I’ve dated plenty of guys but I’ve never actually had my heartbroken. The secret? Taking every single letdown as a lesson learned and consistently giving myself reality checks.
- I don’t set high expectations too soon. I’ve realized I have a habit of falling in love with the idea of what a relationship with a new guy might offer from the very beginning rather than the reality. This has often set me up for disappointments that I can only blame myself for. My dream relationship could be opposite than what’s ideal for them. I strive to never set my heart up for that kind of disappointment.
- I always trust my intuition. I often experience frustration with that little voice of reason warning me away from things—like that he’s too controlling and might be a narcissist that likes to manipulate people, for example—but the last thing I’ll ever do is ignore that voice. If I get the vibe that I’ll have to keep tabs on him because he’s the sneaky type, I’d ignore how cute his dimples are and focus on those signs that his personality might be toxic AF with mine.
- I remain assertive to save time. I used to be one of those people that enjoyed not having labels because defining the situation was too heavy. But allowing someone to come in and out of my life without any boundaries or genuine interest gets old real quick. My time is precious so I never feel guilty for being honest. I’ve completely tossed aside my filter recently. I’ve canceled dates just to tell a guy he can only be my friend or mutually used for sex. I’ve even asked for a second date to decide if the shared connection would actually last.
- I never waste away my precious youth. I’m a very visual person, so guys with muscles and dimples steal my attention far too quickly. I’ve created a rule of thumb: If I find myself pining away for a guy to finally reciprocate my feelings towards him for more than a couple weeks, I cut him off and separate myself. I’m totally unapologetic when it comes to enjoying my youth and maintaining emotional health.
- I refuse to get lost in a new relationship. I always try to set boundaries until I’m absolutely sure this promising new relationship is actually going places. I’ve witnessed countless people completely lose their identities in a short-term relationship. They went from being independent to needing constant validation and approval from their partners in just a couple weeks. I can’t allow my identity to be sucked into the void of a fragile relationship. It’s not what I’m here for.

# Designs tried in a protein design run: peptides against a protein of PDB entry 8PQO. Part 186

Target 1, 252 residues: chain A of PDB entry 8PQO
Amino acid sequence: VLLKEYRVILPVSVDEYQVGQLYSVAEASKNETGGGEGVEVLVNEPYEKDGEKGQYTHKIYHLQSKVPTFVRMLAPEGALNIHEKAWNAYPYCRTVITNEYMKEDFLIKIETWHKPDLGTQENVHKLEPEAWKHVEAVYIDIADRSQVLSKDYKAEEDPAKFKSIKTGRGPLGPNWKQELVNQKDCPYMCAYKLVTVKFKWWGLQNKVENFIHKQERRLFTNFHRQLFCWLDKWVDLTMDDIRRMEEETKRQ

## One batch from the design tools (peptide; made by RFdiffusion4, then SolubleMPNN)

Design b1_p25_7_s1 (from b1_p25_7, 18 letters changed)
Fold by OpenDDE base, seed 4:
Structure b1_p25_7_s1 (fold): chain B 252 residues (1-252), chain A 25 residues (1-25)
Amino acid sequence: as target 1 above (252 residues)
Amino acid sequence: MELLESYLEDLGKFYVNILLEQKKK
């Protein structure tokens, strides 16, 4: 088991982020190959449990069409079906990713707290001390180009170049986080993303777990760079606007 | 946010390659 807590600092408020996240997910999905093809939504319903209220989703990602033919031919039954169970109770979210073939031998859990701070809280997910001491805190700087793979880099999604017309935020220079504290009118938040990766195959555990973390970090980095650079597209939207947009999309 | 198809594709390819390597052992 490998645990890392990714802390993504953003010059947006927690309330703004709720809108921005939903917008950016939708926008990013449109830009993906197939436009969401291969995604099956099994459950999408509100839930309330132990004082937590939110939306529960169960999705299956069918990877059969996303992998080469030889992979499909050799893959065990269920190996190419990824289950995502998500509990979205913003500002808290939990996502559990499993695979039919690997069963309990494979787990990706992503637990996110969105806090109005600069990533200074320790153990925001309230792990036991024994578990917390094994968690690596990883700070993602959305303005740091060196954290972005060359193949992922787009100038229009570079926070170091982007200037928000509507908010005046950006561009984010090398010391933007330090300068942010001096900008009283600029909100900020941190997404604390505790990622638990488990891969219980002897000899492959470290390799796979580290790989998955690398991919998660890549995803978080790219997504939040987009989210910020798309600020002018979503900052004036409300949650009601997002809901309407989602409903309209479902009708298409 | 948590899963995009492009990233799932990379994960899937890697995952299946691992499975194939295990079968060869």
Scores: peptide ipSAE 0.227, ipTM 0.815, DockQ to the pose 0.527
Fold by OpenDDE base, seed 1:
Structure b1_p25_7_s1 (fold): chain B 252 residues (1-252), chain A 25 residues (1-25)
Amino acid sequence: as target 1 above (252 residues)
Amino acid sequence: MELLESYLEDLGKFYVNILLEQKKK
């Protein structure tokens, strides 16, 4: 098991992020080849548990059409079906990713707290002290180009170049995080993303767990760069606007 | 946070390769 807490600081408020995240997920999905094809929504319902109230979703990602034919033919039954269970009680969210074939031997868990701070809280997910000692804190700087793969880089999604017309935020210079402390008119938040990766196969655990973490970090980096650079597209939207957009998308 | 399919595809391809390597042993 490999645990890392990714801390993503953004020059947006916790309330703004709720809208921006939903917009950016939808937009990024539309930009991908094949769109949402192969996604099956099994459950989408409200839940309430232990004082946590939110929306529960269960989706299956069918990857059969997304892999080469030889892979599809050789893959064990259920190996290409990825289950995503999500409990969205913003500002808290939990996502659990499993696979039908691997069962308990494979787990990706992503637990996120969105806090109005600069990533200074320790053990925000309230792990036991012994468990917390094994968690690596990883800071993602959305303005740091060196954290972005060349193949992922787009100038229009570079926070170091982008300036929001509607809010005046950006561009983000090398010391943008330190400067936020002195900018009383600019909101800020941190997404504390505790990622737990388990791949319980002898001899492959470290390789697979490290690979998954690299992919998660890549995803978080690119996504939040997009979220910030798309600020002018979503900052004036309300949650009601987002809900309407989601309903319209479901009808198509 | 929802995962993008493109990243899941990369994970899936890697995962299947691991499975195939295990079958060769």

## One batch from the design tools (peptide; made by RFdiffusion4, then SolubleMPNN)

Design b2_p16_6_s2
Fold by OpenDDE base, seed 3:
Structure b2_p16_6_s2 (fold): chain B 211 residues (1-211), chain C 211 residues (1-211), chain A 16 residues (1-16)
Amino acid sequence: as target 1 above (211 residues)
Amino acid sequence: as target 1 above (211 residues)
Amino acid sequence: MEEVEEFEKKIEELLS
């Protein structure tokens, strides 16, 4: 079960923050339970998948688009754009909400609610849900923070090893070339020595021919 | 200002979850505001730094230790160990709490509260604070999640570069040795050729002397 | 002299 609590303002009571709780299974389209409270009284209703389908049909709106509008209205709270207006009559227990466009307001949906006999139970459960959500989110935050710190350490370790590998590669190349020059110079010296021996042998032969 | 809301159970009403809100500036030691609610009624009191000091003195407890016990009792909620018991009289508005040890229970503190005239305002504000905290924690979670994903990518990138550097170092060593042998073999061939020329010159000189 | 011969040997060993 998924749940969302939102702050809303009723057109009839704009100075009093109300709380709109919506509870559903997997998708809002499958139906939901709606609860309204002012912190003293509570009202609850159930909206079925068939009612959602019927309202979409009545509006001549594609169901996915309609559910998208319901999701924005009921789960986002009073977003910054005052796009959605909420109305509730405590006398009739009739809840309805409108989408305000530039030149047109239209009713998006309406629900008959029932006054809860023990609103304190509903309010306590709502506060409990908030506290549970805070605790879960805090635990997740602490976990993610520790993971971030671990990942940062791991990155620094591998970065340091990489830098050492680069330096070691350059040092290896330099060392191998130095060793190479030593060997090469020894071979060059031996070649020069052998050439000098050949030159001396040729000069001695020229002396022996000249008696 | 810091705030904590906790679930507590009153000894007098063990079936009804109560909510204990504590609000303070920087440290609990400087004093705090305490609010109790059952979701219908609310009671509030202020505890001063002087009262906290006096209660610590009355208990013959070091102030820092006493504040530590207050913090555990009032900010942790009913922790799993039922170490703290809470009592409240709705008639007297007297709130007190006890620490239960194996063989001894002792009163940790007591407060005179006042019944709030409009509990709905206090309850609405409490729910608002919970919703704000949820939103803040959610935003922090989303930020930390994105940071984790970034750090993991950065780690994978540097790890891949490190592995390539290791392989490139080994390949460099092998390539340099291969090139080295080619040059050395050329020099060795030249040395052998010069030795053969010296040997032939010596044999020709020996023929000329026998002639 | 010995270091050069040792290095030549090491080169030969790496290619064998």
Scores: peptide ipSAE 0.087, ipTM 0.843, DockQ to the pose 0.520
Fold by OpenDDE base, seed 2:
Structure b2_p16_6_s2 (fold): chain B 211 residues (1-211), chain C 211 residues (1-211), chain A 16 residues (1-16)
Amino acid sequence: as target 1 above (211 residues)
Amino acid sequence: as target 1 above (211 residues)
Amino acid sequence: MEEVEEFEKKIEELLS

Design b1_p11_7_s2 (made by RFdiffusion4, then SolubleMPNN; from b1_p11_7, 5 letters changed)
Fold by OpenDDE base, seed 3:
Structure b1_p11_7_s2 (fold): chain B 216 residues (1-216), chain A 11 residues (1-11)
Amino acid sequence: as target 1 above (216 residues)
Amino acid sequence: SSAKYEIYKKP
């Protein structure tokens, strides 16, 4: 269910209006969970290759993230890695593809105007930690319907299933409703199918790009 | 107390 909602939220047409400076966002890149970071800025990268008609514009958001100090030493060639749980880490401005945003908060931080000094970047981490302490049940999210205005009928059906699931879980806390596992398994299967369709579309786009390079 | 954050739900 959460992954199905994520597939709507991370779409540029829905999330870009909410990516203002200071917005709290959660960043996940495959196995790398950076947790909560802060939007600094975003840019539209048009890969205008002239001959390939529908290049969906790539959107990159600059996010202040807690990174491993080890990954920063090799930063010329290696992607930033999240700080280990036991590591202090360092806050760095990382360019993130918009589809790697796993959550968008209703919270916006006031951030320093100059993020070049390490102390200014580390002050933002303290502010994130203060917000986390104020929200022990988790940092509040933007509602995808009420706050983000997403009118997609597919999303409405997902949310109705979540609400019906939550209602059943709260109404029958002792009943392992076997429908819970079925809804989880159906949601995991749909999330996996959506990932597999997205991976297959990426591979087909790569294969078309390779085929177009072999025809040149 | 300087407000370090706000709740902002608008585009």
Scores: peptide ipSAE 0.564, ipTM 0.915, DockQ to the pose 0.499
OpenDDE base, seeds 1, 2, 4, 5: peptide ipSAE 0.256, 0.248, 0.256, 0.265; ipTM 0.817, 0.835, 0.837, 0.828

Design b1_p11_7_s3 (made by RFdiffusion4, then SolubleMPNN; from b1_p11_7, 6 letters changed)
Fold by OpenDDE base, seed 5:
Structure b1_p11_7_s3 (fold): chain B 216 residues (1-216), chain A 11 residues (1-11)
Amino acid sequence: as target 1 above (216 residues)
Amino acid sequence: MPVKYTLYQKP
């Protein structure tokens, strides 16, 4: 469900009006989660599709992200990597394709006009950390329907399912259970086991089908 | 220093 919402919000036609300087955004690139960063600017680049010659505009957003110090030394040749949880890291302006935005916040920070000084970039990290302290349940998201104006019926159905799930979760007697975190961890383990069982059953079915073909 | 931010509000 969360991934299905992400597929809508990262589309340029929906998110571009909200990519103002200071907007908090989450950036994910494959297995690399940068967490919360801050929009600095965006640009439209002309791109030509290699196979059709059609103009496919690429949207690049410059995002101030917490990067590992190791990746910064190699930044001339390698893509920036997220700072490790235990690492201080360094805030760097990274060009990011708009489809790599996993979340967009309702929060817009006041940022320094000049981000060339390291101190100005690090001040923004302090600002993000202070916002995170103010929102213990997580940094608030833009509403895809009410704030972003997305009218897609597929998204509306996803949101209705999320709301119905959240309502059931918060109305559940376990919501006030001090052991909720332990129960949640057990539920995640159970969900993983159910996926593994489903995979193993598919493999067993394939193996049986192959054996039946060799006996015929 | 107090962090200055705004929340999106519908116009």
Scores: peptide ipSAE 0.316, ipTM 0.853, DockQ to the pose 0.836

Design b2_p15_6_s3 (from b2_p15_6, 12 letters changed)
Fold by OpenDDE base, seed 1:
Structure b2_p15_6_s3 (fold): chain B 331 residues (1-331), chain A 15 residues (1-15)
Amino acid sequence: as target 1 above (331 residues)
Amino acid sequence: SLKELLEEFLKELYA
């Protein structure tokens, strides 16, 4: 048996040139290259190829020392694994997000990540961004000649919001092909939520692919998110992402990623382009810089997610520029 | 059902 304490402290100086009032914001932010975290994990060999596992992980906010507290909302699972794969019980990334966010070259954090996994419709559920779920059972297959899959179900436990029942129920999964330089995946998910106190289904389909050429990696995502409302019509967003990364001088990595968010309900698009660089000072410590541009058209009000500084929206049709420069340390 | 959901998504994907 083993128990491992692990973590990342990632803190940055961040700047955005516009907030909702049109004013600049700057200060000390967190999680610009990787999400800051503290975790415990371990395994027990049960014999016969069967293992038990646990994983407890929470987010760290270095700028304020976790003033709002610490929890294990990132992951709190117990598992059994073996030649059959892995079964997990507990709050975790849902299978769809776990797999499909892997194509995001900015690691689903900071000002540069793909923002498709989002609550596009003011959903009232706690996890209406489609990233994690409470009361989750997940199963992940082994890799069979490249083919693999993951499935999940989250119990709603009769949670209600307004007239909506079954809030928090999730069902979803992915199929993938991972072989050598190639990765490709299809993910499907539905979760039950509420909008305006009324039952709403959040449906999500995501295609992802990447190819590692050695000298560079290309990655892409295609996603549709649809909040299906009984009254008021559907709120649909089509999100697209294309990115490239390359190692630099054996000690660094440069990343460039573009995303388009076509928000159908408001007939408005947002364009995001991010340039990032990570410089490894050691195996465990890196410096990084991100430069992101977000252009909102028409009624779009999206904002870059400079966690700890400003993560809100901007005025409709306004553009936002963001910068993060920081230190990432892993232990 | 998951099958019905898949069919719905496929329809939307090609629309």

- I avoid the instinct to fix guys. I feel conflicted when my maternal instincts kick in after seeing someone emotionally damaged, but I still steer clear of broken hearts and the emotionally unavailable. Sure, they’re probably a great person with huge potential, but I’m not a super patient person or a psychiatrist. I’ve learned that disappointment is a constant battle when it comes to my logic being overruled by my emotions.
- I love and accept myself completely. I’ve never demanded or expected validation from anyone in order to feel loved and wanted. I constantly reassure myself that I’m a bad-ass individual that refuses to live my life based on someone else’s opinions. Depending on someone to make me feel confident and worthy is a guaranteed recipe for heartbreak and resentment. I refuse to grow old and bitter.
- Happiness is within me. I think the fact that I’m my own best company and that I have a ton of confidence has helped me realize that happiness doesn’t only exist within a relationship. I’m fully aware of who I am and what I want in a relationship. Anything or anyone outside of what will maintain my inner peace and appreciation of myself is not allowed in my life. No exceptions.
- I remember that unconditional love can be unhealthy. I learned the hard way with close friends that I can’t be a ride or die for everyone. Having someone’s back and providing constant support no matter what they say or do is extremely unhealthy. I’ll never say that unconditional love is terrible, but I will say that it comes down to self-respect. Unconditional love should only be reserved for those rare and special individuals that have had a consistent positive impact on your life.